Tributes from national and world leaders are pouring in as the world prepares to give a final farewell to Archbishop Desmond Tutu. The South African activist who helped fight to dismantle the country’s segregated apartheid government died on December 26. He was 90.
Tutu reportedly had been hospitalized several times since 2015 after being diagnosed with prostate cancer in 1997.
The Associated Press reported that a seven-day mourning period is planned in Cape Town before Tutu’s burial. There will be a two-day lying-in-state, an ecumenical service and an Anglican requiem Mass at St. George’s Cathedral in Cape Town. The southern city’s landmark Table Mountain will be lit up in purple, the color of the robes Tutu wore as Archbishop.
Meanwhile, organizations and leaders around the world on Twitter are remembering Tutu as South Africa’s moral conscience who fought for justice and equality for that country’s disenfranchised Blacks and poor citizens.
The Congressional Black Caucus said, “We are deeply saddened by the news of Archbishop Desmond Tutu’s passing. He was a powerful force for good and a giant among men. May his memory be a blessing.”
Derrick Johnson, president and CEO of the NAACP, said in a simple statement, “Your Moral Leadership. Your Character. Your Perseverance. Your Voice. Our Gift. THANK YOU.”
Hours after Tutu’s death, Reverend Jesse L. Jackson released a long statement, comparing Tutu to Reverend Dr. Martin Luther King, Jr.
“I had the pleasure of knowing Bishop Tutu, a person who inspired me, along with many others not only in South Africa but justice lovers around the world,” Jackson said. “His non-violent leadership on ending apartheid in South Africa made him akin to Dr. Martin Luther King, Jr.’s civil rights leadership in America.”
Former U.S. President Barack Obama praised Tutu as “a moral compass for me and so many others. A universal spirit, Archbishop Tutu was grounded in the struggle for liberation and justice in his own country, but also concerned with injustice everywhere. He never lost his impish sense of humor and willingness to find humanity in his adversaries.”
Tutu won the Nobel Peace Prize in 1984 for his decades of fighting South Africa’s brutal apartheid system that revoked the citizenship of millions of Blacks and banned them from mingling with whites in public places, including restaurants, bars and stores.
Born on October 7, 1931, in Klerksdorp, west of Johannesburg, Tutu’s father was a teacher, and he himself was educated at Johannesburg Bantu High School. After leaving school, he trained first as a teacher at Pretoria Bantu Normal College. In 1954, he graduated from the University of South Africa. After three years as a high school teacher, he studied theology. He was ordained as a priest in 1960. In 1967, Tutu became chaplain at the University of Fort Hare, a college that historically educated Black students before it was favored by South Africa’s apartheid government.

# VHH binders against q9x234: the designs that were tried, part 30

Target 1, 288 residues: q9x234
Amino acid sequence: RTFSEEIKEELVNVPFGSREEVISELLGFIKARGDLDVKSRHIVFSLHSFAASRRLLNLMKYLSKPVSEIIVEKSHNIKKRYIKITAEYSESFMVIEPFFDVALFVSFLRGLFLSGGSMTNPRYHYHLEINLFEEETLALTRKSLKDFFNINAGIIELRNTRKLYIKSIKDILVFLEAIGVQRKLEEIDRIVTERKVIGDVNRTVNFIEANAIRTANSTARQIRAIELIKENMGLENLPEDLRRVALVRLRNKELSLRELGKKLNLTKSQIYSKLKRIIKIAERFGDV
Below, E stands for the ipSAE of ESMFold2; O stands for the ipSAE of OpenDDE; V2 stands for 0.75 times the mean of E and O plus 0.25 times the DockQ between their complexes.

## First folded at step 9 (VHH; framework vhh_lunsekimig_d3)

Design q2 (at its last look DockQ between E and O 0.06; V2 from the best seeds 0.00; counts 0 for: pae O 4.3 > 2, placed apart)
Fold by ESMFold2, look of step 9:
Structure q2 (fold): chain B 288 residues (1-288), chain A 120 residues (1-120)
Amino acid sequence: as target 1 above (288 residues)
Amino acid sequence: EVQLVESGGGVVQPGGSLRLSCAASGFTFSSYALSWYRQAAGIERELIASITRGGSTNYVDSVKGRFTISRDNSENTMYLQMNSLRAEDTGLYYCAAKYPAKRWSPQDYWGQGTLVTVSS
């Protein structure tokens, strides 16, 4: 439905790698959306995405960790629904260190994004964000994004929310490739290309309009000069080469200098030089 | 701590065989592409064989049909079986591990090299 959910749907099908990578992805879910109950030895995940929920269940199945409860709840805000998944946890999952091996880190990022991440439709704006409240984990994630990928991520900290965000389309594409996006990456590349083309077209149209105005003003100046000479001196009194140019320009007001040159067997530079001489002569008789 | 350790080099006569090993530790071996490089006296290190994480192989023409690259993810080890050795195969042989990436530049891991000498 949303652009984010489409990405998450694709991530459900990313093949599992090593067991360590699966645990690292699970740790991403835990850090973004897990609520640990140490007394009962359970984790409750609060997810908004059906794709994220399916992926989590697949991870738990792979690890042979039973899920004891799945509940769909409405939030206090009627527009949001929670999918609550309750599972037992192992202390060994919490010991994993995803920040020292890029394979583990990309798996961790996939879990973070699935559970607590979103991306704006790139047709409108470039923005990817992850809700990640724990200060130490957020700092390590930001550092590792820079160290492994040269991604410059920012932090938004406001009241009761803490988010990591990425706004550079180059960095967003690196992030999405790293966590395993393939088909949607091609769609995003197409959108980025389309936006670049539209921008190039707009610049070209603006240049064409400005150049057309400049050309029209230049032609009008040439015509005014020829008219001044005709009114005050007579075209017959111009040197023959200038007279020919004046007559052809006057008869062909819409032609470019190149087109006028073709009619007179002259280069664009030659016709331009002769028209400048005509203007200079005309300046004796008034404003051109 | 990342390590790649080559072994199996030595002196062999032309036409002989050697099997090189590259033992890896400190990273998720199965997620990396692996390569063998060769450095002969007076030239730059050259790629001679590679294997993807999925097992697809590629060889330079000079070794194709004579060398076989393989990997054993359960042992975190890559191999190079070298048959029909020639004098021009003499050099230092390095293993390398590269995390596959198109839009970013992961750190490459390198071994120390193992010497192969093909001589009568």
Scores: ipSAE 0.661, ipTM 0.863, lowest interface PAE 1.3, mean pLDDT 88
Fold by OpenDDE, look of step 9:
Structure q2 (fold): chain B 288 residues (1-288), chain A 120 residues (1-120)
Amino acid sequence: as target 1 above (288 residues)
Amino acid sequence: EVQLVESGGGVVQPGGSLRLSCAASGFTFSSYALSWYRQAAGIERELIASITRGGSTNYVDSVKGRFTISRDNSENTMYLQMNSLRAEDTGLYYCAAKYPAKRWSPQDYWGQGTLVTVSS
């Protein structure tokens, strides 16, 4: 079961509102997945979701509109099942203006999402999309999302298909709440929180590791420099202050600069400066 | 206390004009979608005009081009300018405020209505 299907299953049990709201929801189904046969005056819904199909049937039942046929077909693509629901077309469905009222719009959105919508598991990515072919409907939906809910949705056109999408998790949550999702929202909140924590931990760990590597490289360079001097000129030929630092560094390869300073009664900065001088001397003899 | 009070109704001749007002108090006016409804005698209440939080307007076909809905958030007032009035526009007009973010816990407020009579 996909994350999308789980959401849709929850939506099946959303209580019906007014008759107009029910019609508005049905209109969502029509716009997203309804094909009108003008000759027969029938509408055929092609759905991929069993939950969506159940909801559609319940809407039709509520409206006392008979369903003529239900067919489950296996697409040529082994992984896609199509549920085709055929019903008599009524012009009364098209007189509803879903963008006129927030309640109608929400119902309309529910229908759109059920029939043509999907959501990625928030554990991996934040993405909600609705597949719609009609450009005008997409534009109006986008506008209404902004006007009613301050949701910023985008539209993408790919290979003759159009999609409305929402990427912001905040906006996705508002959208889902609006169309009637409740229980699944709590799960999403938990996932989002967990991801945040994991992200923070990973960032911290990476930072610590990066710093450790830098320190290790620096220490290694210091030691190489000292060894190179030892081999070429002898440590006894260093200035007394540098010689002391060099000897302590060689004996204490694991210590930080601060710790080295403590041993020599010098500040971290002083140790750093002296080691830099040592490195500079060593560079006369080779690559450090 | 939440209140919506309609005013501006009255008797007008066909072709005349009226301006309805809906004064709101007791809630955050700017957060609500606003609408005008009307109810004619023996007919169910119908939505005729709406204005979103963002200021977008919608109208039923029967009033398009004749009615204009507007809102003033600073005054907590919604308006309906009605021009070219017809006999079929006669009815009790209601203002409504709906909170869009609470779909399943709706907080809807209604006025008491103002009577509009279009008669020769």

Tutu’s historic achievement came as world leaders were increasing pressure for South Africa to end its apartheid system of government that began in 1948. Although Blacks were the majority of the country’s population, the South African government under President Hendrik Frensch Verwoerd believed Blacks were inferior and implemented apartheid policies that made whites the majority who were then treated as the superior race.
Under apartheid, millions of Blacks were evicted from their homes and had their citizenship revoked before they were relocated to newly created countries. They were not allowed to marry whites or frequent public establishments owned and operated by whites.
Despite condemnation from world leaders and the United Nations, the apartheid system remained in place and was strongly supported by South African President P.W. Botha, who was in office as Tutu emerged as a prominent world leader and a strong voice for South Africa’s disenfranchised Black citizens.
After freed political activist Nelson Mandela became South Africa’s first Black president under the new African National Congress, he appointed Tutu to chair the country’s Truth and Reconciliation Commission, which uncovered the abuses of apartheid. That commission investigated the notorious Sharpeville massacre that occurred in 1960 when police fired on thousands of Blacks after 10,000 were forcibly removed from their homes amid rising pneumonia cases.
About 69 people were killed and 180 injured, including 31 women and 19 children. Many were shot in the back as they turned to flee, causing some to be paralyzed. Police said many officers were inexperienced and panicked at the sight of the protestors, but the commission headed by Tutu said the police gunfire was a deliberate act.
In 2013, Tutu attended the funeral of his friend Mandela. It was the largest gathering of world leaders in the history of humanity, with four U.S. presidents in attendance, including Barack Obama and his wife, Michelle.
Now, world leaders will say farewell to Tutu.
Tutu’s death “is another chapter of bereavement in our nation’s farewell to a generation of outstanding South Africans who have bequeathed us a liberated South Africa,” South African President Cyril Ramaphosa told the Associated Press.
“From the pavements of resistance in South Africa to the pulpits of the world’s great cathedrals and places of worship, and the prestigious setting of the Nobel Peace Prize ceremony, the Arch[bishop] distinguished himself as a non-sectarian, inclusive champion of universal human rights,” he said.
Tutu is survived by his wife of 66 years, Leah, with whom he had four children.